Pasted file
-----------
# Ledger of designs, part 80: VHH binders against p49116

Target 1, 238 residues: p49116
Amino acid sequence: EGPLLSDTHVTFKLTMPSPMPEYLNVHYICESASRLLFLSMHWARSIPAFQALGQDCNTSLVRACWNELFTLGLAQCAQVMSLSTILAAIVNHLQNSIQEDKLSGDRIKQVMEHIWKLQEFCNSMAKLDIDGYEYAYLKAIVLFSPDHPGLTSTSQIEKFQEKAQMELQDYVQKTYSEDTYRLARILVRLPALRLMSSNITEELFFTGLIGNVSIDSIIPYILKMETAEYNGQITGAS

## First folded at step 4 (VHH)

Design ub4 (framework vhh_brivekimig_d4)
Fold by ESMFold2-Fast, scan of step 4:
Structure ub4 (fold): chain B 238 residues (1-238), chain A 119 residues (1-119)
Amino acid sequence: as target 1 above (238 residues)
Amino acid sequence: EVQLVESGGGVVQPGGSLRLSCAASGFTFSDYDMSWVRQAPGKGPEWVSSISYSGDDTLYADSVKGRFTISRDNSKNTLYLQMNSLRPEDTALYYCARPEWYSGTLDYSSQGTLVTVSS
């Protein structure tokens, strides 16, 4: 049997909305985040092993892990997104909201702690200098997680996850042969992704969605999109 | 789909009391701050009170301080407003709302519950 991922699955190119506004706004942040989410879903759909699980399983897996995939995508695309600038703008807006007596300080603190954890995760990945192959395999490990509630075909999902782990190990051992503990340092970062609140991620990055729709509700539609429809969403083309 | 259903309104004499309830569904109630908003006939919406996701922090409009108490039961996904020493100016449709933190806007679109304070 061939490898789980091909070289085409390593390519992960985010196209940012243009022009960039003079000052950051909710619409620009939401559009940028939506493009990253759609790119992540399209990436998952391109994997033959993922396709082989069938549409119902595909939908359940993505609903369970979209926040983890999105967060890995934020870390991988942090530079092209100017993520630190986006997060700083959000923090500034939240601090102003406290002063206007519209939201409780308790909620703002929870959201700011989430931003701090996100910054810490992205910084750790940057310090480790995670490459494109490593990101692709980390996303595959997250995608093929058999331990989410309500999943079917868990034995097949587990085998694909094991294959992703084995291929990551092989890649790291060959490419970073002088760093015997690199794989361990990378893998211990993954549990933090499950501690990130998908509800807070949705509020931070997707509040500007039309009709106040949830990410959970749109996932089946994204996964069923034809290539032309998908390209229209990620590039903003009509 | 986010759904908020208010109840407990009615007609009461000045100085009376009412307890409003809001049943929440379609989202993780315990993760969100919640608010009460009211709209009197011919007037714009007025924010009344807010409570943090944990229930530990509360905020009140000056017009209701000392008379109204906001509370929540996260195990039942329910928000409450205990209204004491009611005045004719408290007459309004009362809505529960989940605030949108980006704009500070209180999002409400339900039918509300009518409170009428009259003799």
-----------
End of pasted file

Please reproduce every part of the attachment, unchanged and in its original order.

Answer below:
# Ledger of designs, part 80: VHH binders against p49116

Target 1, 238 residues: p49116
Amino acid sequence: EGPLLSDTHVTFKLTMPSPMPEYLNVHYICESASRLLFLSMHWARSIPAFQALGQDCNTSLVRACWNELFTLGLAQCAQVMSLSTILAAIVNHLQNSIQEDKLSGDRIKQVMEHIWKLQEFCNSMAKLDIDGYEYAYLKAIVLFSPDHPGLTSTSQIEKFQEKAQMELQDYVQKTYSEDTYRLARILVRLPALRLMSSNITEELFFTGLIGNVSIDSIIPYILKMETAEYNGQITGAS

## First folded at step 4 (VHH)

Design ub4 (framework vhh_brivekimig_d4)
Fold by ESMFold2-Fast, scan of step 4:
Structure ub4 (fold): chain B 238 residues (1-238), chain A 119 residues (1-119)
Amino acid sequence: as target 1 above (238 residues)
Amino acid sequence: EVQLVESGGGVVQPGGSLRLSCAASGFTFSDYDMSWVRQAPGKGPEWVSSISYSGDDTLYADSVKGRFTISRDNSKNTLYLQMNSLRPEDTALYYCARPEWYSGTLDYSSQGTLVTVSS
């Protein structure tokens, strides 16, 4: 049997909305985040092993892990997104909201702690200098997680996850042969992704969605999109 | 789909009391701050009170301080407003709302519950 991922699955190119506004706004942040989410879903759909699980399983897996995939995508695309600038703008807006007596300080603190954890995760990945192959395999490990509630075909999902782990190990051992503990340092970062609140991620990055729709509700539609429809969403083309 | 259903309104004499309830569904109630908003006939919406996701922090409009108490039961996904020493100016449709933190806007679109304070 061939490898789980091909070289085409390593390519992960985010196209940012243009022009960039003079000052950051909710619409620009939401559009940028939506493009990253759609790119992540399209990436998952391109994997033959993922396709082989069938549409119902595909939908359940993505609903369970979209926040983890999105967060890995934020870390991988942090530079092209100017993520630190986006997060700083959000923090500034939240601090102003406290002063206007519209939201409780308790909620703002929870959201700011989430931003701090996100910054810490992205910084750790940057310090480790995670490459494109490593990101692709980390996303595959997250995608093929058999331990989410309500999943079917868990034995097949587990085998694909094991294959992703084995291929990551092989890649790291060959490419970073002088760093015997690199794989361990990378893998211990993954549990933090499950501690990130998908509800807070949705509020931070997707509040500007039309009709106040949830990410959970749109996932089946994204996964069923034809290539032309998908390209229209990620590039903003009509 | 986010759904908020208010109840407990009615007609009461000045100085009376009412307890409003809001049943929440379609989202993780315990993760969100919640608010009460009211709209009197011919007037714009007025924010009344807010409570943090944990229930530990509360905020009140000056017009209701000392008379109204906001509370929540996260195990039942329910928000409450205990209204004491009611005045004719408290007459309004009362809505529960989940605030949108980006704009500070209180999002409400339900039918509300009518409170009428009259003799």